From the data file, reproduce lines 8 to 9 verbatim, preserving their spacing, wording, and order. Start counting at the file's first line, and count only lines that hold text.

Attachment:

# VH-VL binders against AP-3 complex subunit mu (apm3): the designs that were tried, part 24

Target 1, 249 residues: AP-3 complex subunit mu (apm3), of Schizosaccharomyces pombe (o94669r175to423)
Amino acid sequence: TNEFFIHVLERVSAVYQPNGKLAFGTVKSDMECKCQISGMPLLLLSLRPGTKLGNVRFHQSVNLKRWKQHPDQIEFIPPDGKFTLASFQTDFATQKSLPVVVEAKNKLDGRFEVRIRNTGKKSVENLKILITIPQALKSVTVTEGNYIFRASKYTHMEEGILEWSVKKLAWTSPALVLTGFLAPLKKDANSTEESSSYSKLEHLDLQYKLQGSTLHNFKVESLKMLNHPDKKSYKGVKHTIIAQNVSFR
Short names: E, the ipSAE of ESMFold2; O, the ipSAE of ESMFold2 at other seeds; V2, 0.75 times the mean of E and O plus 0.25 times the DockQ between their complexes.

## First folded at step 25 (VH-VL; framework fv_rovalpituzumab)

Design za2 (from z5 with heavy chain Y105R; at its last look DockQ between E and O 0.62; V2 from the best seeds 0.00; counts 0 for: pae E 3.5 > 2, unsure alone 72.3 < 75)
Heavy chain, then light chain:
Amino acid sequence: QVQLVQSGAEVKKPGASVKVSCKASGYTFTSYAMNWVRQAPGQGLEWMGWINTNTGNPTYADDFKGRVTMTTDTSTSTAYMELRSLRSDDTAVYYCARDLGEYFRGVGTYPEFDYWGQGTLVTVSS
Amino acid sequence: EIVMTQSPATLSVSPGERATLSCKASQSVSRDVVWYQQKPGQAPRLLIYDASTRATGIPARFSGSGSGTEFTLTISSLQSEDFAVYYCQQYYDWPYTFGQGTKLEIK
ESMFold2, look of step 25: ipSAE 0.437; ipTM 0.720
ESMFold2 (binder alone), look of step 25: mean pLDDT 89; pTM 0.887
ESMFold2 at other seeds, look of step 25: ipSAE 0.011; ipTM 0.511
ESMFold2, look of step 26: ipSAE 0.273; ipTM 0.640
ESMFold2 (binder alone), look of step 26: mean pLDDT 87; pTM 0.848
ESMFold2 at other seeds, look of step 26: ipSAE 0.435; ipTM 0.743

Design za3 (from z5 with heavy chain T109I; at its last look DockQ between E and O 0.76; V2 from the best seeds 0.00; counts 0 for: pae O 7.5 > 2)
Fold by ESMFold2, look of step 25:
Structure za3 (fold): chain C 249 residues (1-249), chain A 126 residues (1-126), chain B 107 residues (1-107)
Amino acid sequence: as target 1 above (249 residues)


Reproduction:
Amino acid sequence: QVQLVQSGAEVKKPGASVKVSCKASGYTFTSYAMNWVRQAPGQGLEWMGWINTNTGNPTYADDFKGRVTMTTDTSTSTAYMELRSLRSDDTAVYYCARDLGEYFRGVGTYPEFDYWGQGTLVTVSS
Amino acid sequence: EIVMTQSPATLSVSPGERATLSCKASQSVSRDVVWYQQKPGQAPRLLIYDASTRATGIPARFSGSGSGTEFTLTISSLQSEDFAVYYCQQYYDWPYTFGQGTKLEIK